Average prices of mono- and multicrystalline modules have fallen by 20% and 25% respectively in the first three quarters of this year, according to EnergyTrend, a division of Taiwanese market research company TrendForce.
“If solar PV generation is to come very close to grid parity in China at the start of 3Q19, then prices of conventional mono-Si and conventional multi-Si modules will have to drop by another 2.8% and 9.8%, respectively, during the nine-month period from the start of 4Q18 to the end of 2Q19,” the report’s authors stated.
As a consequence of this difficult-to-sustain price drop and overcapacity in the industry, the global solar market is expected to enter a stagnant phase, and will see more consolidation. Total PV demand for 2018 is forecast to reach just 86 GW, as several developers last year moved their installation target dates forward in China, thus shifting demand originally reserved for this year, to 2017.
In terms of production, however, the manufacturing of cells and modules is expected to reach each 150 GW in 2018. “On the whole, the oversupply problem has become more acute,” EnergyTrend said.
Global module demand is also seeing geographical shifts, as India recently introduced 25% safeguard duties on some imports, while the EU ended minimum import prices imposed on PV products imported from China, Taiwan and Malaysia. “As a result, China-made PV modules are again flowing into regional markets that they were previously barred from,” continued the report.
Referring to the difficult situation of Taiwan’s solar manufacturers, EnergyTrend analysts further highlight that Chinese cell and module makers may also adopt measures to face overcapacity and consolidation, including merger deals, capacity reductions, and even factory closures.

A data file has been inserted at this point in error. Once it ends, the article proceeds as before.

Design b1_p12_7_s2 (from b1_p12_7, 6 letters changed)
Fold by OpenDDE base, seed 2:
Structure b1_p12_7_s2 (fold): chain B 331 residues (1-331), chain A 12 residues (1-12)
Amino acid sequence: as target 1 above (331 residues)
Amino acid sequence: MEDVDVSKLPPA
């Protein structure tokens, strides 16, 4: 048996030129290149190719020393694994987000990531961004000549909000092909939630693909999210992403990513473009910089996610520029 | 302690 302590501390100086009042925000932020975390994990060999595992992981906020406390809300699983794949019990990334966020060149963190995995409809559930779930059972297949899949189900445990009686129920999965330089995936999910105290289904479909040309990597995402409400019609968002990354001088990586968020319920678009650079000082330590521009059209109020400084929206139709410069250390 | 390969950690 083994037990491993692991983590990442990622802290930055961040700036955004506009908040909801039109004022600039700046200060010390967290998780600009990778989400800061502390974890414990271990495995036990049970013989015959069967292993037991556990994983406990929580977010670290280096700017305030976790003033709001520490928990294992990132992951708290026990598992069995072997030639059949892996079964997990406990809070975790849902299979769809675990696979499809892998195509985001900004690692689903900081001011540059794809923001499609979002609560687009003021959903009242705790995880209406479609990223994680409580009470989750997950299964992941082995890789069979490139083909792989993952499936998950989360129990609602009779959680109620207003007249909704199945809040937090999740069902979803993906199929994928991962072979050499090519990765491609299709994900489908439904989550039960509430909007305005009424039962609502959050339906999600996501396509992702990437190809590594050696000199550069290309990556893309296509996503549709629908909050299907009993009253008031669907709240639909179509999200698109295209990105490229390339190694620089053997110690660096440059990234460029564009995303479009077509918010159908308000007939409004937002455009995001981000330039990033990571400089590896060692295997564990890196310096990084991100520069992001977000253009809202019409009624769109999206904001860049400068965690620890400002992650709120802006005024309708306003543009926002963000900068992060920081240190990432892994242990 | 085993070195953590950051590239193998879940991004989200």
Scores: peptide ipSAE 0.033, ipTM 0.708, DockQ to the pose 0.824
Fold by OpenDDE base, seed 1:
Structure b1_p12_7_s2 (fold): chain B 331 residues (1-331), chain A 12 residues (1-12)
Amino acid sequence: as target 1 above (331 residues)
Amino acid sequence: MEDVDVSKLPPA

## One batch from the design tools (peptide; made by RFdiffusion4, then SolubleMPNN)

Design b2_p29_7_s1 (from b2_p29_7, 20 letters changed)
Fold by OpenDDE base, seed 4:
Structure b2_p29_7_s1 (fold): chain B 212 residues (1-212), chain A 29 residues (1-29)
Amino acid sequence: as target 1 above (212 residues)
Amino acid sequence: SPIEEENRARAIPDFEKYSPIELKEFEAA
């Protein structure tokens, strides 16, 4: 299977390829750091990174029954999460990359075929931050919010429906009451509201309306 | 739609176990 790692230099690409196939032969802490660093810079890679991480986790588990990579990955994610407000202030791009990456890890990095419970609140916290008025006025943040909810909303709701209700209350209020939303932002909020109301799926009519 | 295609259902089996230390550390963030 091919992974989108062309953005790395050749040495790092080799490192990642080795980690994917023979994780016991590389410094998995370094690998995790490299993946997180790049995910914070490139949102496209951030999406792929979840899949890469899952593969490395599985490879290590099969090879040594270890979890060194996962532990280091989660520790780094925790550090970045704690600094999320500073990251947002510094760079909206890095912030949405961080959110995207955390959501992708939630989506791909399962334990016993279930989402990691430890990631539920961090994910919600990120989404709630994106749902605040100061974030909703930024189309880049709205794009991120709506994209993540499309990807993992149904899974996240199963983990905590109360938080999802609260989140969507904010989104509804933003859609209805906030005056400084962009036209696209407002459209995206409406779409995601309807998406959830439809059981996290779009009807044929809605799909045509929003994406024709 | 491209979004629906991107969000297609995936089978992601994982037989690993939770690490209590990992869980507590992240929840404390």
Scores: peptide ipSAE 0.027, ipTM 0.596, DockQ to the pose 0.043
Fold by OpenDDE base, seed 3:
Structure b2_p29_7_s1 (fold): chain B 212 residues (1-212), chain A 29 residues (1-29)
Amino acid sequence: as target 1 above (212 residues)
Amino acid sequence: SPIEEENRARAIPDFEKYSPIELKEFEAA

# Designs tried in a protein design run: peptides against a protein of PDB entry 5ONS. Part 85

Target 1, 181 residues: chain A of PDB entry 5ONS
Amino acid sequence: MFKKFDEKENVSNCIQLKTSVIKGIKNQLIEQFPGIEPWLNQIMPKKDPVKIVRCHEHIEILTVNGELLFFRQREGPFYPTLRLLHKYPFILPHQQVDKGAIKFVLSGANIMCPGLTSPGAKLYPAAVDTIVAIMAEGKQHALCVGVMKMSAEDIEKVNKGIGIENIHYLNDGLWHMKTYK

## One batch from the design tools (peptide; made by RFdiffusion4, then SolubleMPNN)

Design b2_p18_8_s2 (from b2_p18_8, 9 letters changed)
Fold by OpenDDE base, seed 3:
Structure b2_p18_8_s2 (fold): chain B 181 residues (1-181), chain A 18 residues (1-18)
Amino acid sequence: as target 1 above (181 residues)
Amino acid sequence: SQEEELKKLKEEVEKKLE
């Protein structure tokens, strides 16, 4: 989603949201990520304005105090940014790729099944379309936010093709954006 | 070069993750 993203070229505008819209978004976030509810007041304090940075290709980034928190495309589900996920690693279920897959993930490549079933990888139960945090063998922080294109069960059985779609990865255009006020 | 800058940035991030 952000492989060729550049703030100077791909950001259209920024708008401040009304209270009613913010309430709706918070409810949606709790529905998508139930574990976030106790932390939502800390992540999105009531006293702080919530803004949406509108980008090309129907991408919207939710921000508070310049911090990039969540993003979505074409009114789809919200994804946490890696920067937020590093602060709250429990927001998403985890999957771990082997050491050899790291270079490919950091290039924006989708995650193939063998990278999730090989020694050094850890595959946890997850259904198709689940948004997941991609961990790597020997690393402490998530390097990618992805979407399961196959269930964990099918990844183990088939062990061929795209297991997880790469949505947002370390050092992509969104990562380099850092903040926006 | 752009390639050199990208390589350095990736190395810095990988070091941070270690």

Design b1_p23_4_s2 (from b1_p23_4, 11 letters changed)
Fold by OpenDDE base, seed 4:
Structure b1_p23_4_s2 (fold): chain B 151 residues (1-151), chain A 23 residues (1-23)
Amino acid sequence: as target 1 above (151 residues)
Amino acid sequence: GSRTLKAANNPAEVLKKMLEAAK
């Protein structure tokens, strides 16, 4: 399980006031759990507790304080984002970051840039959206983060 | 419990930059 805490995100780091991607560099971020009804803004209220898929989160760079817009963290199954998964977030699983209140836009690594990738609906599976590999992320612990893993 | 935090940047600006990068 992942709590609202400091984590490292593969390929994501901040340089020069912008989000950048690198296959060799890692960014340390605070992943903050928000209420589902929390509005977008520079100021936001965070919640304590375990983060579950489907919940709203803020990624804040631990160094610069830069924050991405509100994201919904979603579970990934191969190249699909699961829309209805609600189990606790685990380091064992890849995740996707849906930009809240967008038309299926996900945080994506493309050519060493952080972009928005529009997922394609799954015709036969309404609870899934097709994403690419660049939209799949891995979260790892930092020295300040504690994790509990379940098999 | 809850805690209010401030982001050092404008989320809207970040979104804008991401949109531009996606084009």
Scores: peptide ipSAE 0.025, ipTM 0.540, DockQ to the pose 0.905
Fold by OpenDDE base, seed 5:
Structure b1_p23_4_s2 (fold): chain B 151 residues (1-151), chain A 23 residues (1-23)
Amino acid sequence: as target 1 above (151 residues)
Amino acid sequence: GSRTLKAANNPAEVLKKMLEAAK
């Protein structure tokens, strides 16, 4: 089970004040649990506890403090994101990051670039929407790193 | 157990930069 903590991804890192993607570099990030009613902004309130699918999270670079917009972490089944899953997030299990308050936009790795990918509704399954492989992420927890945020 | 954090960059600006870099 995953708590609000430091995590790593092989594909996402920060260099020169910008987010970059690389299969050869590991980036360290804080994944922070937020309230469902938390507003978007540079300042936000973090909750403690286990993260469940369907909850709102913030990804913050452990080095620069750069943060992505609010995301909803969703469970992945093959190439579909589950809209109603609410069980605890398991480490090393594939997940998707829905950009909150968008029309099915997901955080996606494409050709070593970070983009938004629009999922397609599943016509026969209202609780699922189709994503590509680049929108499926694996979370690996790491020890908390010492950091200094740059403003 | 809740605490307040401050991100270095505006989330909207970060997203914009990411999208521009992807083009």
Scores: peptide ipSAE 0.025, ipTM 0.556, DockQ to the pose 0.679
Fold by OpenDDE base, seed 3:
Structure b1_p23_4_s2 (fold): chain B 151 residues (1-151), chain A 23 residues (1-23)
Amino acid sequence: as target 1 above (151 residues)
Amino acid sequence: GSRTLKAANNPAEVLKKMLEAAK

Such movement has already been seen in the Chinese industry, with Chinese solar manufacturer Shunfeng International Clean Energy (SFCE) announcing two weeks ago that it hopes to sell its manufacturing unit to clean energy conglomerate Asia Pacific Resources Development Investment Ltd.
Shanghai Electric also submitted a bid to take a controlling stake in China’s largest polysilicon maker, GCL-Poly, although the proposed $1.86 billion agreement fell through, because “both parties believe that the timing and conditions for proceeding on the potential disposal [by GCL-Poly] are not mature enough.”
In a previous report at the start of August, EnergyTrend found that prices across the PV supply chain are falling further, although they will likely stabilize.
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Since the chart is labeled in RMB/W I would assume the report is denominated in Chinese yuan.
I keep an eye on the price per Watt of pallets of panels on ebay, in USD of course. They’ve stayed more or less stable for the last year, for similar quality panels. There may have been a slight decrease, but no where near 20%.
This seems like a good price to me polycrystalline, first tier at 48 cents per Watt, plus shipping from Las Vegas. Of course, who knows if this company will be around to back a warranty in ten years. URL below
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